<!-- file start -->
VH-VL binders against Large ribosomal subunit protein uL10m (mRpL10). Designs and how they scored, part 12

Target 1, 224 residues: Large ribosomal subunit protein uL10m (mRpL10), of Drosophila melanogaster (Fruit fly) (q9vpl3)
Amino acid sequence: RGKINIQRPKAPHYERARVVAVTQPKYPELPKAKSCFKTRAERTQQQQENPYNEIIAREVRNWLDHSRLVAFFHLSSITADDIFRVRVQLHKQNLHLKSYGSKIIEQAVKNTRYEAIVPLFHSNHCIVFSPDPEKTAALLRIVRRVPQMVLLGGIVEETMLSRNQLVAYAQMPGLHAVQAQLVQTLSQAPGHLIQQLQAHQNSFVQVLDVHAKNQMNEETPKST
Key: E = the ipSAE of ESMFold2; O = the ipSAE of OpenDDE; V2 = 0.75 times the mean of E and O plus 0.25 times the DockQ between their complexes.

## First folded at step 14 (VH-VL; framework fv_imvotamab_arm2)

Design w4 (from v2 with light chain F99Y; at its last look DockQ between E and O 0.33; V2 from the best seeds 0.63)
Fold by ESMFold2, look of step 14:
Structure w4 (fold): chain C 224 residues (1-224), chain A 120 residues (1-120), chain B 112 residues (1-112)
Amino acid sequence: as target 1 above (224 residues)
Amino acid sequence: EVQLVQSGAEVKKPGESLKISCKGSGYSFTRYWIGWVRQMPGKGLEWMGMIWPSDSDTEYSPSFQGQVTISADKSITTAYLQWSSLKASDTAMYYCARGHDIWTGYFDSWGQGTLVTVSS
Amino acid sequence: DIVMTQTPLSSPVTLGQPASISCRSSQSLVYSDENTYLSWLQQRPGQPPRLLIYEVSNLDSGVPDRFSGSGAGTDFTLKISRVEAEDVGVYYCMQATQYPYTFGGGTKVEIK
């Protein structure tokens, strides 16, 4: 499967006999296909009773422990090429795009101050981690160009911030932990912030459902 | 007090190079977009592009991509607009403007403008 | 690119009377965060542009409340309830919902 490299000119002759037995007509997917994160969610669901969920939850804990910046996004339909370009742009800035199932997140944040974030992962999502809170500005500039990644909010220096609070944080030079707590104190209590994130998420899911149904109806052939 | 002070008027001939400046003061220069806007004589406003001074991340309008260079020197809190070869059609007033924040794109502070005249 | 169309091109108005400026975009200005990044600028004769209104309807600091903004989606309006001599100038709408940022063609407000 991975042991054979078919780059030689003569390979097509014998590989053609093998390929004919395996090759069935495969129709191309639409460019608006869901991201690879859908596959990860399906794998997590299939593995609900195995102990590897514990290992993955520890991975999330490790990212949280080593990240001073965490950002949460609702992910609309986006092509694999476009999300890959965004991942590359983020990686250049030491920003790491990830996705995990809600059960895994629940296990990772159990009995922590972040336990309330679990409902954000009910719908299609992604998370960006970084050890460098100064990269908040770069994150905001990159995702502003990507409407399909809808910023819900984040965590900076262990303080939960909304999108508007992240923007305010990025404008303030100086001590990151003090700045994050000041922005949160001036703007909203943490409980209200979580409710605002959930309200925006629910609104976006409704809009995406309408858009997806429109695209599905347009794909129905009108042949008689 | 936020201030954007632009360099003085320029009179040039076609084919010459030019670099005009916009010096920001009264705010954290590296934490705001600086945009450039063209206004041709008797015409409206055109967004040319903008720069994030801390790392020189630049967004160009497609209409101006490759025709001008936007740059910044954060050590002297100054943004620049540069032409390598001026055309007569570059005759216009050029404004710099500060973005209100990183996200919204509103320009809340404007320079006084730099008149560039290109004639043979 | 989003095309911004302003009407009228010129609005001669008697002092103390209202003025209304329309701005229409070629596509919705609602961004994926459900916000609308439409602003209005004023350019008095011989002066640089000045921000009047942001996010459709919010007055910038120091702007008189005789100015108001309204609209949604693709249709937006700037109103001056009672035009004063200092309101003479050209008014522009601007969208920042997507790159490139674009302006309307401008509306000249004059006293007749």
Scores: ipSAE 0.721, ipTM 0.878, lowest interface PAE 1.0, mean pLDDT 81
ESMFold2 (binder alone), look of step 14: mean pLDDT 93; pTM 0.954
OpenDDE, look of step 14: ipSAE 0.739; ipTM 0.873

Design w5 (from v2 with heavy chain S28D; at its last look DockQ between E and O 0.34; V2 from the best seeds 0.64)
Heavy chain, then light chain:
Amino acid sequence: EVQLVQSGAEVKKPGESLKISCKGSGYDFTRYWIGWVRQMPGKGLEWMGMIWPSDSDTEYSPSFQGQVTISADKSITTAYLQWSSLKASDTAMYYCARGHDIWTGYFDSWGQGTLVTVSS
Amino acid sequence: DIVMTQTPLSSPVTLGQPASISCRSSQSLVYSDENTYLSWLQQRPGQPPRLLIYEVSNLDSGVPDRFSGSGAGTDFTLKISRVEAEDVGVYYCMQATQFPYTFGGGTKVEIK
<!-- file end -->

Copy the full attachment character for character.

VH-VL binders against Large ribosomal subunit protein uL10m (mRpL10). Designs and how they scored, part 12

Target 1, 224 residues: Large ribosomal subunit protein uL10m (mRpL10), of Drosophila melanogaster (Fruit fly) (q9vpl3)
Amino acid sequence: RGKINIQRPKAPHYERARVVAVTQPKYPELPKAKSCFKTRAERTQQQQENPYNEIIAREVRNWLDHSRLVAFFHLSSITADDIFRVRVQLHKQNLHLKSYGSKIIEQAVKNTRYEAIVPLFHSNHCIVFSPDPEKTAALLRIVRRVPQMVLLGGIVEETMLSRNQLVAYAQMPGLHAVQAQLVQTLSQAPGHLIQQLQAHQNSFVQVLDVHAKNQMNEETPKST
Key: E = the ipSAE of ESMFold2; O = the ipSAE of OpenDDE; V2 = 0.75 times the mean of E and O plus 0.25 times the DockQ between their complexes.

## First folded at step 14 (VH-VL; framework fv_imvotamab_arm2)

Design w4 (from v2 with light chain F99Y; at its last look DockQ between E and O 0.33; V2 from the best seeds 0.63)
Fold by ESMFold2, look of step 14:
Structure w4 (fold): chain C 224 residues (1-224), chain A 120 residues (1-120), chain B 112 residues (1-112)
Amino acid sequence: as target 1 above (224 residues)
Amino acid sequence: EVQLVQSGAEVKKPGESLKISCKGSGYSFTRYWIGWVRQMPGKGLEWMGMIWPSDSDTEYSPSFQGQVTISADKSITTAYLQWSSLKASDTAMYYCARGHDIWTGYFDSWGQGTLVTVSS
Amino acid sequence: DIVMTQTPLSSPVTLGQPASISCRSSQSLVYSDENTYLSWLQQRPGQPPRLLIYEVSNLDSGVPDRFSGSGAGTDFTLKISRVEAEDVGVYYCMQATQYPYTFGGGTKVEIK
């Protein structure tokens, strides 16, 4: 499967006999296909009773422990090429795009101050981690160009911030932990912030459902 | 007090190079977009592009991509607009403007403008 | 690119009377965060542009409340309830919902 490299000119002759037995007509997917994160969610669901969920939850804990910046996004339909370009742009800035199932997140944040974030992962999502809170500005500039990644909010220096609070944080030079707590104190209590994130998420899911149904109806052939 | 002070008027001939400046003061220069806007004589406003001074991340309008260079020197809190070869059609007033924040794109502070005249 | 169309091109108005400026975009200005990044600028004769209104309807600091903004989606309006001599100038709408940022063609407000 991975042991054979078919780059030689003569390979097509014998590989053609093998390929004919395996090759069935495969129709191309639409460019608006869901991201690879859908596959990860399906794998997590299939593995609900195995102990590897514990290992993955520890991975999330490790990212949280080593990240001073965490950002949460609702992910609309986006092509694999476009999300890959965004991942590359983020990686250049030491920003790491990830996705995990809600059960895994629940296990990772159990009995922590972040336990309330679990409902954000009910719908299609992604998370960006970084050890460098100064990269908040770069994150905001990159995702502003990507409407399909809808910023819900984040965590900076262990303080939960909304999108508007992240923007305010990025404008303030100086001590990151003090700045994050000041922005949160001036703007909203943490409980209200979580409710605002959930309200925006629910609104976006409704809009995406309408858009997806429109695209599905347009794909129905009108042949008689 | 936020201030954007632009360099003085320029009179040039076609084919010459030019670099005009916009010096920001009264705010954290590296934490705001600086945009450039063209206004041709008797015409409206055109967004040319903008720069994030801390790392020189630049967004160009497609209409101006490759025709001008936007740059910044954060050590002297100054943004620049540069032409390598001026055309007569570059005759216009050029404004710099500060973005209100990183996200919204509103320009809340404007320079006084730099008149560039290109004639043979 | 989003095309911004302003009407009228010129609005001669008697002092103390209202003025209304329309701005229409070629596509919705609602961004994926459900916000609308439409602003209005004023350019008095011989002066640089000045921000009047942001996010459709919010007055910038120091702007008189005789100015108001309204609209949604693709249709937006700037109103001056009672035009004063200092309101003479050209008014522009601007969208920042997507790159490139674009302006309307401008509306000249004059006293007749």
Scores: ipSAE 0.721, ipTM 0.878, lowest interface PAE 1.0, mean pLDDT 81
ESMFold2 (binder alone), look of step 14: mean pLDDT 93; pTM 0.954
OpenDDE, look of step 14: ipSAE 0.739; ipTM 0.873

Design w5 (from v2 with heavy chain S28D; at its last look DockQ between E and O 0.34; V2 from the best seeds 0.64)
Heavy chain, then light chain:
Amino acid sequence: EVQLVQSGAEVKKPGESLKISCKGSGYDFTRYWIGWVRQMPGKGLEWMGMIWPSDSDTEYSPSFQGQVTISADKSITTAYLQWSSLKASDTAMYYCARGHDIWTGYFDSWGQGTLVTVSS
Amino acid sequence: DIVMTQTPLSSPVTLGQPASISCRSSQSLVYSDENTYLSWLQQRPGQPPRLLIYEVSNLDSGVPDRFSGSGAGTDFTLKISRVEAEDVGVYYCMQATQFPYTFGGGTKVEIK